Time for the first big weekend of the 2019 national motor racing season, as the ever-popular British Touring Car Championship kicks off at Brands Hatch and the 77th Members’ Meeting – for some, the highlight of the entire sporting year – plays out at Goodwood.
In the current issue of Autocar magazine, Jim Holder looks ahead to the 2019 BTCC season and asks whether the series really was better in the halcyon 1990s Super Touring days. No surprise that BTCC kingpin Alan Gow argues the case for the present, although he has a point. The early days of the 2.0-litre era between 1991-’93 remain hard to top, but once crafty Alfa Romeo introduced rear wings and front splitters in 1994, the racing became progressively more processional. The crash-bang-wallop show on offer now is more entertaining. Never mind nostalgia, we’re in a golden era today.
In the right setting, the past remains an irresistible draw, and nowhere more so than at Goodwood. The Sussex circuit’s second coming now exceeds the original 1948-’66 period that’s celebrated each September at the Revival. But the rejuvenation of the old early spring meeting has really caught on since its return in 2014.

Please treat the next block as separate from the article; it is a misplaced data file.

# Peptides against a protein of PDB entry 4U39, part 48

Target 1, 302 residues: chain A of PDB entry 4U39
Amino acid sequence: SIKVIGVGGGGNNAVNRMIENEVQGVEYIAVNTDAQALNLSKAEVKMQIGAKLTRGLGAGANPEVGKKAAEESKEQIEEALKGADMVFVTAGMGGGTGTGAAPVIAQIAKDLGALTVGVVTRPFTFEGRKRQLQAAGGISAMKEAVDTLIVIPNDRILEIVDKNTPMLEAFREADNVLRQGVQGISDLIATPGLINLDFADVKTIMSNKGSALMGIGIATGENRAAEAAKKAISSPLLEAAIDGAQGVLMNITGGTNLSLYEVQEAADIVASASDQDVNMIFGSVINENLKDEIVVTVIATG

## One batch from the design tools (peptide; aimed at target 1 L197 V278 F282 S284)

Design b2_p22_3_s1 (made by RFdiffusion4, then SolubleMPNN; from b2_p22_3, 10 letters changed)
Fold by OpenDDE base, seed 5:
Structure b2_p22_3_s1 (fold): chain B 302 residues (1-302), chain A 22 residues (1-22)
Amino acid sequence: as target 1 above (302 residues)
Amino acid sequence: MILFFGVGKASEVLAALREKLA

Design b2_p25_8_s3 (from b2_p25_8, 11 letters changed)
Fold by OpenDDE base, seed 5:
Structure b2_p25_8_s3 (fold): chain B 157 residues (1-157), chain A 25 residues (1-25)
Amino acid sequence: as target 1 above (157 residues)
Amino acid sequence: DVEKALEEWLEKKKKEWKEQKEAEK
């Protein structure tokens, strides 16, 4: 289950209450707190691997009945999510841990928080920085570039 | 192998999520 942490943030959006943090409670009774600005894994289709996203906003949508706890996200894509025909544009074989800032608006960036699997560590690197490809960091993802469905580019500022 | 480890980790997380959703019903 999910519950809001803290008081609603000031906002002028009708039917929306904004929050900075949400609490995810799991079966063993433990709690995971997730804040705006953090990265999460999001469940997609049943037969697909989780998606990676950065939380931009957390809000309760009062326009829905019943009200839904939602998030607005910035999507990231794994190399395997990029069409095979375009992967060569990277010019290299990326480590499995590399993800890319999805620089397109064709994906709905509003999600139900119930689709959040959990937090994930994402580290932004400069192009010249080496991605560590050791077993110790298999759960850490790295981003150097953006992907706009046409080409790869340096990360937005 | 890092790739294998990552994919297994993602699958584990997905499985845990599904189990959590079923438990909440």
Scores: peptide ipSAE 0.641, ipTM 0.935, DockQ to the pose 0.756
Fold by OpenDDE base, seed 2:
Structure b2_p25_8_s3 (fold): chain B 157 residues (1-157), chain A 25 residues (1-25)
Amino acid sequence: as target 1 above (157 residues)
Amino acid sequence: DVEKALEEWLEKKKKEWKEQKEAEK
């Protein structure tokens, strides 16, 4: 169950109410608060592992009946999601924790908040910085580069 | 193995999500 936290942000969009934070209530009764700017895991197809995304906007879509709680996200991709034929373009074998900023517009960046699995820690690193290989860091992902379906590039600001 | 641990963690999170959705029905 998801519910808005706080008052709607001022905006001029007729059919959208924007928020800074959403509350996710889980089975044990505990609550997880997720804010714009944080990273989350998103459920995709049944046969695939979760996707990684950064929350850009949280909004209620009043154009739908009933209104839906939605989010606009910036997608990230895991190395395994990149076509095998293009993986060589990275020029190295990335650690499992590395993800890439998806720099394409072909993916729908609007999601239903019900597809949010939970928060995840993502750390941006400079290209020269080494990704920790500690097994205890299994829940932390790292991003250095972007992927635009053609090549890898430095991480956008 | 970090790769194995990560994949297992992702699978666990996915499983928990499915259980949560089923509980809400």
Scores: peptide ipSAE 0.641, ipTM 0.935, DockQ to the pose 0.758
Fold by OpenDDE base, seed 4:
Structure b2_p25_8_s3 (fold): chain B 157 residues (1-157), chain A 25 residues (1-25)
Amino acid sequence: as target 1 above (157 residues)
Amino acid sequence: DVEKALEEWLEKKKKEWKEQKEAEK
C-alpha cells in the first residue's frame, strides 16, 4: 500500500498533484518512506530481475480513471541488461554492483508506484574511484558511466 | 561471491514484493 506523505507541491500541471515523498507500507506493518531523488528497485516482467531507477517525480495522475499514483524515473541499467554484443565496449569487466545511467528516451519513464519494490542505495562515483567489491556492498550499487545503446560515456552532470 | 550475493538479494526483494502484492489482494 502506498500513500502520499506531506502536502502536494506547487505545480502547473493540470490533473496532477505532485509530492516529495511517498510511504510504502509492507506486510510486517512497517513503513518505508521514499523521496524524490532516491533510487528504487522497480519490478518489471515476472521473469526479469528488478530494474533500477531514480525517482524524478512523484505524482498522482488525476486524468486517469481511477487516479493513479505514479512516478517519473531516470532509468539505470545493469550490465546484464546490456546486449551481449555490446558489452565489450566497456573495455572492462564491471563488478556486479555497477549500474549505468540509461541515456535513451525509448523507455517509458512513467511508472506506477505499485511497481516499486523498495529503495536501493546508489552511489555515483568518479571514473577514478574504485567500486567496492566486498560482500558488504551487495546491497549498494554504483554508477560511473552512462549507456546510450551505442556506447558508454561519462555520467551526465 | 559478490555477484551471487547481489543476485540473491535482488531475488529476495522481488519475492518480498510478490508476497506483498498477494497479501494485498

The inclusion of post-1966 machinery helps, especially the Gerry Marshall Trophy for Group 1 saloons of the 1970s and early 1980s. Perfectly recreated Ford Capris, Triumph Dolomites, Rover SD1s and many more, in fantastic period liveries and raced by star names from both today and yesterday, recall the multi-class pre-BTCC days that, for those of a certain age, mark the real golden era for tin-top tomfoolery.
But the high-speed demonstrations are arguably as much of a draw as the racing. The demos this weekend include a NASCAR parade, glorious Porsche 917s (in the model’s 50th anniversary year) and modern-era Le Mans sports prototypes. Nirvana. But the one that catches my eye is the BMW M1 Procar celebration – just because they’re rarely seen en masse.